As for minimalism, I agree with you as a part of the nature of my practice but in the sense of extension of it's interpretation to the life as well as formalistic terms. The Japanese art critic Keiji Nakamura perceives my work as 'existential minimalism,' and this makes sense to me also. I greatly respect minimalism in the sense of the process of making art as well as it's vision. However the contents minimalists deal with are often maximal. It's hard to name any particular artist who was influential to me as I've been influenced in a way from anyone whom I have an opinion on their work-even from the ones we don't agree with. Yet, there is one statement by John Cage I saw it written in the bottom corners of an empty container at the 1985 Paris Biennale; that has reverberated for a long time in my mind. "Whether we try to make it or not, the sound is heard.".

NB: You are partly working with objects and surfaces made by other people. Of course the readymade is not a stake anymore, but in your case it could be questioned on a social or psychological level. The notion of existential minimalism could bring us to this direction, too, because it carries the idea of humanity, concrete people making products in a particular context. So what is the status of those objects in your mind and in your work in general? Is it a neutral process to use those bedcovers, or do you consider their context of production and the condition of the workers? And, more generally, what is the status of pre-existing things in an artwork?

KS: Analyzing the nature of my already-mades, can give a significant clue to the context of my work. I've been using objects from Korean domestic daily life significantly in my series, 'Deductive Object' from the early 90's. Here, I chose traditional Korean domestic already-mades; wooden window frames, reels, drums, and agricultural tools; a saw, shovels, forks, hooks... and wrapped them with old Korean clothes and bedcovers.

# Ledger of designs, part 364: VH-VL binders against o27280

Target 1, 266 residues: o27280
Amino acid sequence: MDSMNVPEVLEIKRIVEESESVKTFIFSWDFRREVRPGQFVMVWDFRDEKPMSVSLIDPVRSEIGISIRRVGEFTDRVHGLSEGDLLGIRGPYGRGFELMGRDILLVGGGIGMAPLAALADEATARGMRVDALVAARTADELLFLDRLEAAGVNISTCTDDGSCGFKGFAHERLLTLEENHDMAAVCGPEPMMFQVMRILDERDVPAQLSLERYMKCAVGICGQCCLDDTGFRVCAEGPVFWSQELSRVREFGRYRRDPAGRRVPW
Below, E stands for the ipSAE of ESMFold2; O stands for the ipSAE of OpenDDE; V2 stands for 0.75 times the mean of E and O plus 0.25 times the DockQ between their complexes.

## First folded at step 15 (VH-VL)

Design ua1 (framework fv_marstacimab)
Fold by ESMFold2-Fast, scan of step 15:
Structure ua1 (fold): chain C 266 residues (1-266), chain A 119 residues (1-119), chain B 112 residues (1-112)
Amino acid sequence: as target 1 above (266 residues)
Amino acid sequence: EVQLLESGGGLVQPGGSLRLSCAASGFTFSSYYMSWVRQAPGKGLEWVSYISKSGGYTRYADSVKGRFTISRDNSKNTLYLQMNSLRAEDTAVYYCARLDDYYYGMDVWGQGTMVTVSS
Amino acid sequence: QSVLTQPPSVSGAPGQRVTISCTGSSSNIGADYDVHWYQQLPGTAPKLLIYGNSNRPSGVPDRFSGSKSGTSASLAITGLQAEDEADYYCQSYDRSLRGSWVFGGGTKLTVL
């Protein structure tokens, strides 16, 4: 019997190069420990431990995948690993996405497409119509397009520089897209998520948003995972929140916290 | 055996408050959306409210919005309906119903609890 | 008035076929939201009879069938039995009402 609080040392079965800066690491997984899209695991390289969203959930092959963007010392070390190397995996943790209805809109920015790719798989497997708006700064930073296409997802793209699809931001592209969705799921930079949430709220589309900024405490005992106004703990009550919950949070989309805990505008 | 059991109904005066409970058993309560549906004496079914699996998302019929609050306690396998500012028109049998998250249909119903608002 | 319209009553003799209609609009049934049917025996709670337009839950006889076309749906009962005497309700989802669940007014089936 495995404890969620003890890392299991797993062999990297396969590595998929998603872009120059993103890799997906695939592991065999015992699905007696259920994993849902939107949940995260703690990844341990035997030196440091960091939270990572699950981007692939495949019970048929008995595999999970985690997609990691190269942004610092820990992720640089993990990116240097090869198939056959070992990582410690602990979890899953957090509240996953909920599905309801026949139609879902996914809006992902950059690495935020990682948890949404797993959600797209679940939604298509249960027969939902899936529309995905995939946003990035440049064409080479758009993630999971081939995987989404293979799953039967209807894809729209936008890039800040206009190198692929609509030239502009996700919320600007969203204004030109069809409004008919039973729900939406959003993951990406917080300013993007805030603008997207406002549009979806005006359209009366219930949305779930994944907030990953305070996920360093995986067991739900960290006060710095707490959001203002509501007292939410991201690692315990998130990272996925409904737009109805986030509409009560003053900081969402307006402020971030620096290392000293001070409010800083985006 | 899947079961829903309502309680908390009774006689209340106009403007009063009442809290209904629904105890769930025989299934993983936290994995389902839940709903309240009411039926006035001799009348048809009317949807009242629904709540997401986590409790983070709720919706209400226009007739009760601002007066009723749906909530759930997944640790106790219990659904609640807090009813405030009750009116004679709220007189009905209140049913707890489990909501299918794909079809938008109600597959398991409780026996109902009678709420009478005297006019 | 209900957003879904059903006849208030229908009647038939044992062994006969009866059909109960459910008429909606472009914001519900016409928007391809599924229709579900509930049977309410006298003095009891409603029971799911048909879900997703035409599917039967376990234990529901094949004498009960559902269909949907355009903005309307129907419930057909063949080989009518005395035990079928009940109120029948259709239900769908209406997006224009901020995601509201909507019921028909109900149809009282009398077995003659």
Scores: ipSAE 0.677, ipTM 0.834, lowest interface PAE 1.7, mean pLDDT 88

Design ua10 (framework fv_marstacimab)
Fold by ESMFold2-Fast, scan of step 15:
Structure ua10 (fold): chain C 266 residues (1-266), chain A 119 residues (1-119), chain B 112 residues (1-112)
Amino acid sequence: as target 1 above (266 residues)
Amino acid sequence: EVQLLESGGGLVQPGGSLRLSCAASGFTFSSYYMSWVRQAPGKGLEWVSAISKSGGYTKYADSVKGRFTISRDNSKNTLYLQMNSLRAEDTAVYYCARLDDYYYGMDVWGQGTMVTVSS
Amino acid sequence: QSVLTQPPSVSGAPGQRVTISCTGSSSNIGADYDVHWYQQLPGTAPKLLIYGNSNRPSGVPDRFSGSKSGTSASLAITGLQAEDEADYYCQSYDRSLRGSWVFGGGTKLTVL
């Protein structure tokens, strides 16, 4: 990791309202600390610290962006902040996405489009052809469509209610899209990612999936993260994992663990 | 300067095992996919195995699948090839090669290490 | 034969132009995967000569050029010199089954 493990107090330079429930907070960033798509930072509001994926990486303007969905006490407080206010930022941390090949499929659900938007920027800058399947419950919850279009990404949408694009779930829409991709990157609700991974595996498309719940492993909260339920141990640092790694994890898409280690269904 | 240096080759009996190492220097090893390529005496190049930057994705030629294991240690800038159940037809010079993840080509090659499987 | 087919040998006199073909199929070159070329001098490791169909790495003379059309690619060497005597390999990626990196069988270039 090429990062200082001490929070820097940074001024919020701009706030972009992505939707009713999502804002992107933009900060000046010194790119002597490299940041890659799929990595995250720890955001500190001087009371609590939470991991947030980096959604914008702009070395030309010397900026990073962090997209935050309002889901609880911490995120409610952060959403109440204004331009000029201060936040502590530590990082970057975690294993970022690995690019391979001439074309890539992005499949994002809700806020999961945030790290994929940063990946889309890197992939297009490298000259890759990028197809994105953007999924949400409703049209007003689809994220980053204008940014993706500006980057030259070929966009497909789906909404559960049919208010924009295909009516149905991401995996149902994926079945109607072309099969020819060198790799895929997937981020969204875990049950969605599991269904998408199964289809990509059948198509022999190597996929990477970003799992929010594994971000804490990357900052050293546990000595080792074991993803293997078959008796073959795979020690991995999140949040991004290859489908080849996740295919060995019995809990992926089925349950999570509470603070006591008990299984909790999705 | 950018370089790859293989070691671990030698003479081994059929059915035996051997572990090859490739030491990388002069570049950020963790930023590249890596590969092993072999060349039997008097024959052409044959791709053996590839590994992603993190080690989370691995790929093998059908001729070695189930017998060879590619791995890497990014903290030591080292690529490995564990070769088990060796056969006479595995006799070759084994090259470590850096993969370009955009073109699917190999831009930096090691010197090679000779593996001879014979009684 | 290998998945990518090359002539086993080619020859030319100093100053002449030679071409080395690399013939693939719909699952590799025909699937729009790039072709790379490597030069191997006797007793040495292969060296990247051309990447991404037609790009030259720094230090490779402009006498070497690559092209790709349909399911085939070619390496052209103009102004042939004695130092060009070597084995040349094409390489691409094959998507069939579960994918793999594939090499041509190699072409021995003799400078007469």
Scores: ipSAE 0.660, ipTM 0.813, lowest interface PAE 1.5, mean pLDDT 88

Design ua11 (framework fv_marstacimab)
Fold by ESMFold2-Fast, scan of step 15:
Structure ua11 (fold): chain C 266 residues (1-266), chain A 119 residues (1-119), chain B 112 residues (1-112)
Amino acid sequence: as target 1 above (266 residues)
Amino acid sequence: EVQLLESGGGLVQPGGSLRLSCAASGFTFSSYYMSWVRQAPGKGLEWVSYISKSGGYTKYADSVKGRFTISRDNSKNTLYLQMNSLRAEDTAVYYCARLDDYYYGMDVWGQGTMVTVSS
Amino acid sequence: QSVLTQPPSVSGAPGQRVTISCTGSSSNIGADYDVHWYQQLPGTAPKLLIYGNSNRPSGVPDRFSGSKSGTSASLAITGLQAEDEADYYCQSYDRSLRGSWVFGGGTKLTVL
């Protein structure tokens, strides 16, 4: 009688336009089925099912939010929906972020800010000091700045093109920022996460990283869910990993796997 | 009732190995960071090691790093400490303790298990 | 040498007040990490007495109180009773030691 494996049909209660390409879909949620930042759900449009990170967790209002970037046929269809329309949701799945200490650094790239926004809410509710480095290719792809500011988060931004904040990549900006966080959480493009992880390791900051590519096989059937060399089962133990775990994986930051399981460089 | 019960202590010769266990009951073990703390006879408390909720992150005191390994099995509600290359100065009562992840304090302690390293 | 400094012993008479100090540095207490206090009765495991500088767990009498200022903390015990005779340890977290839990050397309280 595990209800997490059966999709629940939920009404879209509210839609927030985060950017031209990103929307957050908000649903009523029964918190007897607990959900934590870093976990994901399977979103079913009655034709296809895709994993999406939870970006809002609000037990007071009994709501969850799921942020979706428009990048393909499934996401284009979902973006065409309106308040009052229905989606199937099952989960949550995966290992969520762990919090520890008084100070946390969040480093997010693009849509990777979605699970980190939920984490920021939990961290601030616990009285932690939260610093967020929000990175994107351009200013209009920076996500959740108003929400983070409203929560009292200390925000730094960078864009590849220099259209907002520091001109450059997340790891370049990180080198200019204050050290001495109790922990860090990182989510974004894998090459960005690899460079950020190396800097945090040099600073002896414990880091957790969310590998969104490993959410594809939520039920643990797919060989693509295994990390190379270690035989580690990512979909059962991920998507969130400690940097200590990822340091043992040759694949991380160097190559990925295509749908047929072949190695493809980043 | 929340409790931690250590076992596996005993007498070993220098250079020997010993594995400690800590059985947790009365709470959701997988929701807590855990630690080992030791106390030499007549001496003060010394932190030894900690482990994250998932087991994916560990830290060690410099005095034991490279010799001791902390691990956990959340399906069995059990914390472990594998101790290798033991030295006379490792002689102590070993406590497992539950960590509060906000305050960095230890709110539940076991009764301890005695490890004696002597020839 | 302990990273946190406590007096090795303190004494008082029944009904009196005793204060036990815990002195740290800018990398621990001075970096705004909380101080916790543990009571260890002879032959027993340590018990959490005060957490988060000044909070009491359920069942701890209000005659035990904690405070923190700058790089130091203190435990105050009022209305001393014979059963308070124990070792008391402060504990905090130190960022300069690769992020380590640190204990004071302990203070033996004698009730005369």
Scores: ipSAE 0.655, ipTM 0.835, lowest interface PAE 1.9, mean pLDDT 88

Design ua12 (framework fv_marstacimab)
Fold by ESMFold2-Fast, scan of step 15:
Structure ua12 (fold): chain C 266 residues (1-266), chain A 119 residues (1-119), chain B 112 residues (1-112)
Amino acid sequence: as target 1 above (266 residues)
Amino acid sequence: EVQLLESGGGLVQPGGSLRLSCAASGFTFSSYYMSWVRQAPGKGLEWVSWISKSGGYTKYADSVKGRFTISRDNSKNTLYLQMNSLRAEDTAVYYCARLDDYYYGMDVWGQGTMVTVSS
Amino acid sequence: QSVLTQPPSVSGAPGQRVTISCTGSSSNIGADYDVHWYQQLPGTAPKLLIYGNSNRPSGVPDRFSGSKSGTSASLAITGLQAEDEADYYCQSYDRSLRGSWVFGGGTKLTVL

Now, I as am working exclusively in New York, I'm using objects found here; a child's toilet, a swing, vessels and an old directory board from a department store...etc. I've been thinking more about people who owned and used the objects and their traces rather than the people who made or manufactured them in those objects and I'm noticing that they are symbolically genderized in form and function.

Perhaps we need to re-define the notion of readymade in a larger context than relying on Marcel Duchamp's investigation — especially in this mass producing, global networking era which needs constant re-definition. My work is about pre-existing things buried into our daily lives — not mentioned nor conceptualized in art history.

My work also includes a presentation of the daily life of women's labor and her domestic performance trying to re-define the social, cultural and esthetic meaning of it to create it's own context in contemporary art history.

NB: This concept of pre-existence of things is very interesting. In a way, one could say that you are working with the ghosts of the objects, their aura, trying to turn the invisible into a shared experience. The anonymous is supposed to be invisible; so is the past, mostly. Is that important for you to make them visible?

KS: Yes. Depending on the nature of the already-made objects, my interest lies on different issues; for example, when I work with bed covers, I am working with pre-existing objects focusing more on the fact of 'pre-used' rather than 'pre-made' as I am more focused on anonymity of the bodies and the destinies of the couples rather than on anonymity who made the bed covers, although I am concern about the people who made them.

On the other hand, the folklore objects I've used, my interest lies more on the genderized nature and esthetic structure of the object and it's function in daily life rather than the anonymous beings who made or used them. But when I made a series of carpets which embeded names of the African American slaves who used to work for the plantation houses in the US, I was trying to combine the nature of the painstaking labor of carpet weavers and that of the African American plantation slaves emphasizing both of theirs hardships as I find carpet weaving and plantation job is similar jobs in different dimension. I wish to reveal this anonymity — as myself — one of the anonymous.

NB: The Needle woman is a central figure in your video works: You are standing in front of people and objects, right in the middle of a maelstrom of things, as if you were out of the world. Is that another figure of anonymity (the voyeur? Or are you even more into the world by watching it pass?)